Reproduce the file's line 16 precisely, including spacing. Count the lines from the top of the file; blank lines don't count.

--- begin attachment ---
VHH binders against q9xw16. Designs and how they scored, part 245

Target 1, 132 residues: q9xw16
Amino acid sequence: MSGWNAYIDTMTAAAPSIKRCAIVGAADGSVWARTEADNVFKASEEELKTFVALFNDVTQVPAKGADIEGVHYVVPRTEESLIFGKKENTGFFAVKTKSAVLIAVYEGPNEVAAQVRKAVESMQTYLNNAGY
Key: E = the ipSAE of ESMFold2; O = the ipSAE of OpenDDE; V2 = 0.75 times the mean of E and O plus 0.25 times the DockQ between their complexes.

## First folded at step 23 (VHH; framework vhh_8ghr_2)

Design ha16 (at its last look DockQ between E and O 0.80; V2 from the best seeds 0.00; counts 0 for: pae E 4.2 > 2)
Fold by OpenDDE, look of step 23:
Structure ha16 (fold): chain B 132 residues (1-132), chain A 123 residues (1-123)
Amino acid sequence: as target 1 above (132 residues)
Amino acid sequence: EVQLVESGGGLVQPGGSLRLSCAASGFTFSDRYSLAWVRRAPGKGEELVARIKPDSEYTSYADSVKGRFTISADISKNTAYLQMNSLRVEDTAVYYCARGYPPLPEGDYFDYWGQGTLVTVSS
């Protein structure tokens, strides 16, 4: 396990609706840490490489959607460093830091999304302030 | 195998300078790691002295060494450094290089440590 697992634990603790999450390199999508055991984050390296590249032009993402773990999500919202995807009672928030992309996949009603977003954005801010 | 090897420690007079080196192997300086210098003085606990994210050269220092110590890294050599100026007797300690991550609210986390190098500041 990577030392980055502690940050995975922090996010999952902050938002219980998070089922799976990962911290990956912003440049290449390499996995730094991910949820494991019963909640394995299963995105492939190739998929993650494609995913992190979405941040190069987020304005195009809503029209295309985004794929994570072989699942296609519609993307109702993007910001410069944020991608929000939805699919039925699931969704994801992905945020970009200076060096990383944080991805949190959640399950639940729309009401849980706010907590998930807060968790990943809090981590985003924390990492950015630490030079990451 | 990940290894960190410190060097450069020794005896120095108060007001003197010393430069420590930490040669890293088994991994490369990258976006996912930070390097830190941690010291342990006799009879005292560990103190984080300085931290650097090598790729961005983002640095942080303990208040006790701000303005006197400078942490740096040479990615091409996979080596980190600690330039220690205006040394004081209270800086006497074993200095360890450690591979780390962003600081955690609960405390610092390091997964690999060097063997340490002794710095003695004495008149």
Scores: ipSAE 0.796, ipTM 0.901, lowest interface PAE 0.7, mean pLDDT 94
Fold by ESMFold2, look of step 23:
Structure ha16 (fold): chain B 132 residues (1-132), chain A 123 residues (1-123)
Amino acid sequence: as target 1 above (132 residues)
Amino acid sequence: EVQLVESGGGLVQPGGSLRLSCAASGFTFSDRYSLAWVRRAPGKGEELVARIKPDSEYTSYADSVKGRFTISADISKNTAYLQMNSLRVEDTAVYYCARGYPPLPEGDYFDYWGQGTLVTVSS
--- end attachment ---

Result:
Amino acid sequence: EVQLVESGGGLVQPGGSLRLSCAASGFTFSDRYSLAWVRRAPGKGEELVARIKPDSEYTSYADSVKGRFTISADISKNTAYLQMNSLRVEDTAVYYCARGYPPLPEGDYFDYWGQGTLVTVSS